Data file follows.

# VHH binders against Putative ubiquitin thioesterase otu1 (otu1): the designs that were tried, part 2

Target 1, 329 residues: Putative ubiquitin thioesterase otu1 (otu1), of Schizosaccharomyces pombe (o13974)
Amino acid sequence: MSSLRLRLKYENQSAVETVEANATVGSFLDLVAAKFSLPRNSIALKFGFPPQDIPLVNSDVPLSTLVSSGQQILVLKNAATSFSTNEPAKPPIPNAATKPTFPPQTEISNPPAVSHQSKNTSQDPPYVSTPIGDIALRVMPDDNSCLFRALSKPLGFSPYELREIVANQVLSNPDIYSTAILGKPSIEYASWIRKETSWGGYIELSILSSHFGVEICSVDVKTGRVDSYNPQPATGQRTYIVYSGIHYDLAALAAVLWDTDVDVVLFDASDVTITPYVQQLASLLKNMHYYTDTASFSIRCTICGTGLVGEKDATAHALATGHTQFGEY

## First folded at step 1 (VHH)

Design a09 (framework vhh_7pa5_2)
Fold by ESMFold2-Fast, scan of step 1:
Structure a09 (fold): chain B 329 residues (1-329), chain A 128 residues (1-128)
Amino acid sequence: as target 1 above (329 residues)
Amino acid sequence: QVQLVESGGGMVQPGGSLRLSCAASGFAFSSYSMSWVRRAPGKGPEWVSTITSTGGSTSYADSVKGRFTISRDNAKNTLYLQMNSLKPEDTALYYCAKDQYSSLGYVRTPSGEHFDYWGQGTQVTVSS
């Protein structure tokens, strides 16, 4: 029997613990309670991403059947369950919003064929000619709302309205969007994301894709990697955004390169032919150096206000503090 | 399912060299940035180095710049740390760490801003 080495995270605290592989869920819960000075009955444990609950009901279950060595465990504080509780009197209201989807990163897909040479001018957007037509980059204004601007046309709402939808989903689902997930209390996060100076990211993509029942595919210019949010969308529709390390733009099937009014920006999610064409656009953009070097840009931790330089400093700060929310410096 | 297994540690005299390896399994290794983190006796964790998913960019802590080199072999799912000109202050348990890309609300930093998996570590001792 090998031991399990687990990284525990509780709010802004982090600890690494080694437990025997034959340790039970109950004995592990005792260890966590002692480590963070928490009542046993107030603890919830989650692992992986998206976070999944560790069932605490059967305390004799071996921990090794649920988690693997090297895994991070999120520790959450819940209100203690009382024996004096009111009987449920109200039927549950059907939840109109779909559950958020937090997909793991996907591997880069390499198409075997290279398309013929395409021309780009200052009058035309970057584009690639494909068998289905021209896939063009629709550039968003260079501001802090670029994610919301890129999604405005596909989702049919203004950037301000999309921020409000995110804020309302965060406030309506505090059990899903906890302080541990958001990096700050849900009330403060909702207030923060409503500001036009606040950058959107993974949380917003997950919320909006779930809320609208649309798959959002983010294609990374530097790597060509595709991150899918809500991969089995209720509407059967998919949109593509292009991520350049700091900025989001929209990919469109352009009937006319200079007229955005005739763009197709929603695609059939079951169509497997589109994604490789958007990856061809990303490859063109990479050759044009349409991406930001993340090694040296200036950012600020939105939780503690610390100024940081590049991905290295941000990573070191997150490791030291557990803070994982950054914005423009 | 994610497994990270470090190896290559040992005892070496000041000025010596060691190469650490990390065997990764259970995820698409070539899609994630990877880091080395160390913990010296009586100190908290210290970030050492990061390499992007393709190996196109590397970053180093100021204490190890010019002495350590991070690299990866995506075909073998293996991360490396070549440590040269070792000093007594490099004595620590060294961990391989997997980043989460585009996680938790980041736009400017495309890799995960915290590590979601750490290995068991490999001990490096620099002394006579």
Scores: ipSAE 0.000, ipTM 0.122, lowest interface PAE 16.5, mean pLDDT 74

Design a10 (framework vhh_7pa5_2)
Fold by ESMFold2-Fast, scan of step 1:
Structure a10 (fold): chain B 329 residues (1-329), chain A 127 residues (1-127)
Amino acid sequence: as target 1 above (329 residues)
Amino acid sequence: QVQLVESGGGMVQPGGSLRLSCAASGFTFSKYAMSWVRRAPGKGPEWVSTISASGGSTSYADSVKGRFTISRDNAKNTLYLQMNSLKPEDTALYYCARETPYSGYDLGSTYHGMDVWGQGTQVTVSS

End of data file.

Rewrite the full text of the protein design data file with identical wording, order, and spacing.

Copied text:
# VHH binders against Putative ubiquitin thioesterase otu1 (otu1): the designs that were tried, part 2

Target 1, 329 residues: Putative ubiquitin thioesterase otu1 (otu1), of Schizosaccharomyces pombe (o13974)
Amino acid sequence: MSSLRLRLKYENQSAVETVEANATVGSFLDLVAAKFSLPRNSIALKFGFPPQDIPLVNSDVPLSTLVSSGQQILVLKNAATSFSTNEPAKPPIPNAATKPTFPPQTEISNPPAVSHQSKNTSQDPPYVSTPIGDIALRVMPDDNSCLFRALSKPLGFSPYELREIVANQVLSNPDIYSTAILGKPSIEYASWIRKETSWGGYIELSILSSHFGVEICSVDVKTGRVDSYNPQPATGQRTYIVYSGIHYDLAALAAVLWDTDVDVVLFDASDVTITPYVQQLASLLKNMHYYTDTASFSIRCTICGTGLVGEKDATAHALATGHTQFGEY

## First folded at step 1 (VHH)

Design a09 (framework vhh_7pa5_2)
Fold by ESMFold2-Fast, scan of step 1:
Structure a09 (fold): chain B 329 residues (1-329), chain A 128 residues (1-128)
Amino acid sequence: as target 1 above (329 residues)
Amino acid sequence: QVQLVESGGGMVQPGGSLRLSCAASGFAFSSYSMSWVRRAPGKGPEWVSTITSTGGSTSYADSVKGRFTISRDNAKNTLYLQMNSLKPEDTALYYCAKDQYSSLGYVRTPSGEHFDYWGQGTQVTVSS
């Protein structure tokens, strides 16, 4: 029997613990309670991403059947369950919003064929000619709302309205969007994301894709990697955004390169032919150096206000503090 | 399912060299940035180095710049740390760490801003 080495995270605290592989869920819960000075009955444990609950009901279950060595465990504080509780009197209201989807990163897909040479001018957007037509980059204004601007046309709402939808989903689902997930209390996060100076990211993509029942595919210019949010969308529709390390733009099937009014920006999610064409656009953009070097840009931790330089400093700060929310410096 | 297994540690005299390896399994290794983190006796964790998913960019802590080199072999799912000109202050348990890309609300930093998996570590001792 090998031991399990687990990284525990509780709010802004982090600890690494080694437990025997034959340790039970109950004995592990005792260890966590002692480590963070928490009542046993107030603890919830989650692992992986998206976070999944560790069932605490059967305390004799071996921990090794649920988690693997090297895994991070999120520790959450819940209100203690009382024996004096009111009987449920109200039927549950059907939840109109779909559950958020937090997909793991996907591997880069390499198409075997290279398309013929395409021309780009200052009058035309970057584009690639494909068998289905021209896939063009629709550039968003260079501001802090670029994610919301890129999604405005596909989702049919203004950037301000999309921020409000995110804020309302965060406030309506505090059990899903906890302080541990958001990096700050849900009330403060909702207030923060409503500001036009606040950058959107993974949380917003997950919320909006779930809320609208649309798959959002983010294609990374530097790597060509595709991150899918809500991969089995209720509407059967998919949109593509292009991520350049700091900025989001929209990919469109352009009937006319200079007229955005005739763009197709929603695609059939079951169509497997589109994604490789958007990856061809990303490859063109990479050759044009349409991406930001993340090694040296200036950012600020939105939780503690610390100024940081590049991905290295941000990573070191997150490791030291557990803070994982950054914005423009 | 994610497994990270470090190896290559040992005892070496000041000025010596060691190469650490990390065997990764259970995820698409070539899609994630990877880091080395160390913990010296009586100190908290210290970030050492990061390499992007393709190996196109590397970053180093100021204490190890010019002495350590991070690299990866995506075909073998293996991360490396070549440590040269070792000093007594490099004595620590060294961990391989997997980043989460585009996680938790980041736009400017495309890799995960915290590590979601750490290995068991490999001990490096620099002394006579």
Scores: ipSAE 0.000, ipTM 0.122, lowest interface PAE 16.5, mean pLDDT 74

Design a10 (framework vhh_7pa5_2)
Fold by ESMFold2-Fast, scan of step 1:
Structure a10 (fold): chain B 329 residues (1-329), chain A 127 residues (1-127)
Amino acid sequence: as target 1 above (329 residues)
Amino acid sequence: QVQLVESGGGMVQPGGSLRLSCAASGFTFSKYAMSWVRRAPGKGPEWVSTISASGGSTSYADSVKGRFTISRDNAKNTLYLQMNSLKPEDTALYYCARETPYSGYDLGSTYHGMDVWGQGTQVTVSS